Thursday, June 28, 2012

A Sample of Poetry

Patricia is cruising the Greek Islands this week. Her friend Lenny Lianne shares some of her poetry. 

Lenny is the author of three books of poetry and is an independent researcher. She holds a MFA in Creative Writing (Poetry) from George Mason University, a MA in Women’s Studies from George Washington University and a BA in History from George Mason University.

She’s given workshops and poetry readings on both coasts of the U.S. When not traveling to exotic places around the world, she and her husband live in Arizona. She blogs about poetry at Passport to Poetry




When the short-tailed song thrush
    repeats its series of notes
two or three times, she thinks
    it must be her mother’s spirit
telling her again to remember
    she is loved, always.

The cordial linnet’s call
    seems like another prompt.
Even the wheezy song of the siskin
    suggests her mother’s last words
that love will locate her if only
    she believes in its abundance.

In time the girl forgets the feel
    of her mother’s hands holding her
close, but the whispered words
    hover, delicate as dust motes,
or return, like the past itself,
    to circle through certain instants.
In between, the future of her story
    is forever present.

            from The Gospel According to the Seven Dwarfs
            San Francisco Bay Press, 2010


Irises by Vincent van Gogh
Outside the asylum, an overgrown garden
borders a courtyard where, my first week here,
I notice a surfeit of irises and set up my easel
to paint near a plain, unperturbed fountain.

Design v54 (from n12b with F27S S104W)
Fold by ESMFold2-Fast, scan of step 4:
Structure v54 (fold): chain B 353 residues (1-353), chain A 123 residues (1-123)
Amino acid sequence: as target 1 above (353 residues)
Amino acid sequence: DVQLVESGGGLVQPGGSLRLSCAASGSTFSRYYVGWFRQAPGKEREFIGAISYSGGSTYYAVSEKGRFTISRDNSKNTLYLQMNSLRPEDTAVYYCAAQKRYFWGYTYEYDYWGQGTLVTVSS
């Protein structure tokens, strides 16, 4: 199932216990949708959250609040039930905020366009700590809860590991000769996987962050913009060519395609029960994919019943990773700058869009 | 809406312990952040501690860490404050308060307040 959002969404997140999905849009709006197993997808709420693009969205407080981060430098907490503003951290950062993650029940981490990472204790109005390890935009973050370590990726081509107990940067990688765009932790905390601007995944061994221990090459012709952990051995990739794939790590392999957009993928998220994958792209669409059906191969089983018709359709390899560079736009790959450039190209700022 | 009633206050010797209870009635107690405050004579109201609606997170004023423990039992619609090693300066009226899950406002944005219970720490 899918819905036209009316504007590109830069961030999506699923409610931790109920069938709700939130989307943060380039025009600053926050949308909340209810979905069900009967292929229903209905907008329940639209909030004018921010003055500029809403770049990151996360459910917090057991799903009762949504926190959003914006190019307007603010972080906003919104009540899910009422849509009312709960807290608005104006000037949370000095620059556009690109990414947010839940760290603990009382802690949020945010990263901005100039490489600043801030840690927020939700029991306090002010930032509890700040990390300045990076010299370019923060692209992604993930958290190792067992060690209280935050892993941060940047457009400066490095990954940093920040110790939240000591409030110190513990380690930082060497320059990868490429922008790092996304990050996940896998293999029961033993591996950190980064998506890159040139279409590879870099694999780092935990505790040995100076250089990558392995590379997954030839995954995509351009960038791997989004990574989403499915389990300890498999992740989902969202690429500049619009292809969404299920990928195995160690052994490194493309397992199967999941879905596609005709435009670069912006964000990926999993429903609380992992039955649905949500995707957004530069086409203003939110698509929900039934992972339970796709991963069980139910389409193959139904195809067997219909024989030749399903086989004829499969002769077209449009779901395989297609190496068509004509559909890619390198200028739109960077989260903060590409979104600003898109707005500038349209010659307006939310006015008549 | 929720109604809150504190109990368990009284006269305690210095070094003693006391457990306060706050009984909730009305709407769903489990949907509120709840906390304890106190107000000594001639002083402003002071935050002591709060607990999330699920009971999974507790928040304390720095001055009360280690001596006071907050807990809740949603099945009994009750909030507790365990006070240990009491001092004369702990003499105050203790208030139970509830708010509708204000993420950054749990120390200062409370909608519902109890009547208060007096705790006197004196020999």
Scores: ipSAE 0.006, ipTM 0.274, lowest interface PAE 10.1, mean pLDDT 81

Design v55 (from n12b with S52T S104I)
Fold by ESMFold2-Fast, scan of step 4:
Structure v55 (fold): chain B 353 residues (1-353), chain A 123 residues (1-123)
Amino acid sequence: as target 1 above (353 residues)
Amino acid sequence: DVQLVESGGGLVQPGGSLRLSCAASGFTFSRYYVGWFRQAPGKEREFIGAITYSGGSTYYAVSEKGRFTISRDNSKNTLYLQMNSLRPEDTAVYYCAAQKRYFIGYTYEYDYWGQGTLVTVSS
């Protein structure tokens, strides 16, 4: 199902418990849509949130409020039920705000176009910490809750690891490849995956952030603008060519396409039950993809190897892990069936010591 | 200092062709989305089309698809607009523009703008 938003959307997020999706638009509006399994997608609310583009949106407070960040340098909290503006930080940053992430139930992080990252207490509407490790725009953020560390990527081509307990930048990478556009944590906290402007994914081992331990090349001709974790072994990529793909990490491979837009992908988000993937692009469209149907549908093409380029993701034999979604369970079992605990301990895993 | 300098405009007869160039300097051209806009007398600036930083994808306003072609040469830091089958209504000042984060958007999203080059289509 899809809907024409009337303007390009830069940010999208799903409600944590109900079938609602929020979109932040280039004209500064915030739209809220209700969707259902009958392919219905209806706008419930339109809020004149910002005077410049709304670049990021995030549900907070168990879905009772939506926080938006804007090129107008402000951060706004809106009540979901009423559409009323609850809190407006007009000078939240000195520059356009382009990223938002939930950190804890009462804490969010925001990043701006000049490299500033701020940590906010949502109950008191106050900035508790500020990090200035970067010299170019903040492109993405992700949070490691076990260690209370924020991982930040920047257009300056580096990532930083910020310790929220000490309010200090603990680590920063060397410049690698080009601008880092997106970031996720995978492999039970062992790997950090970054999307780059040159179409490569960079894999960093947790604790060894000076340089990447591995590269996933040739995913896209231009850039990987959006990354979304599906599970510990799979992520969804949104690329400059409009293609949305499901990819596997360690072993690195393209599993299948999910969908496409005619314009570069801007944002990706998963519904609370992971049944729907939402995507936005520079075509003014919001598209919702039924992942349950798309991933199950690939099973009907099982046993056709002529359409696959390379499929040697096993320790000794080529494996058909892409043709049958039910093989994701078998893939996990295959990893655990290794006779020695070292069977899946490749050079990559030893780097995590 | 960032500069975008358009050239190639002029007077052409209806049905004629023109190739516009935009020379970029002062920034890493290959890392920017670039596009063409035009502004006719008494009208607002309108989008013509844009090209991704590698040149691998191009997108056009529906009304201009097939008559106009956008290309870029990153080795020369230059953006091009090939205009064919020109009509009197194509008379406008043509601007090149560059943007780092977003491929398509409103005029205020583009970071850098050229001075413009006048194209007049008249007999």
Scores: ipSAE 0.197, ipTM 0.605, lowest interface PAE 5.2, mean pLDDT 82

From discrete distances, the other patients
watch as I work; they don’t disturb me.
Later when I walk through the arched hallways
of the hospital, I hear their howls and ravings.

I think I have done well to come here as I am
starting to discard my dread.  Others too
vouch they hear voices and strange sounds
during their attacks.  And that lessens the horror.

On canvas, I paint fragile petals, lapis blues
to indigo.  I try to capture each peculiar pivot
and bend of every head, even the one white
blossom almost on the edge of other frantic,
and frail, flowers

            from Frenzy of Color, Reverie of Line
             San Francisco Bay Press, 2010

            late December, 1601 on the Susan Constant, Godspeed and the Discovery

We could almost taste the gold,
all of us so hungry for easy riches,
even the ambitious English gentlemen,
mostly upper crust subsequent sons
with no landed inheritance.

This was the whispered promise,
still immanent and fresh,
that we were headed for a land,
lavish in gold and silver, translucent
pearls and fruit, all bountiful
and ready for picking.

Even for the six carpenters, the mason,
two bricklayers, the blacksmith,
the tailor, drummer and barber,
for all the laborers and the four boys,
the past was a place of fog and smoke
and tomorrow, a wilderness of riches,
where even the air would be sweeter.

This vision clung to us
the way the long horizon held
onto the sky.  Daily we looked out,
past the scud and slap of the water,
and waited for the land of wealth
to present itself like a new bride.

ScriptWorks Press, 2008


  1. Very powerful poems, Lenny. Thanks for sharing them with us today.

    1. Thank you so much for the very positive comment about my poems. I'm thrilled you thought they were powerful.

      I have a poetry blog

      where I write about poetry.

      Lenny Lianne

  2. Wow, Lenny, I could literally feel these poems, as they hit all the senses. I'll check out your blog soon. Thanks for sharing these with us!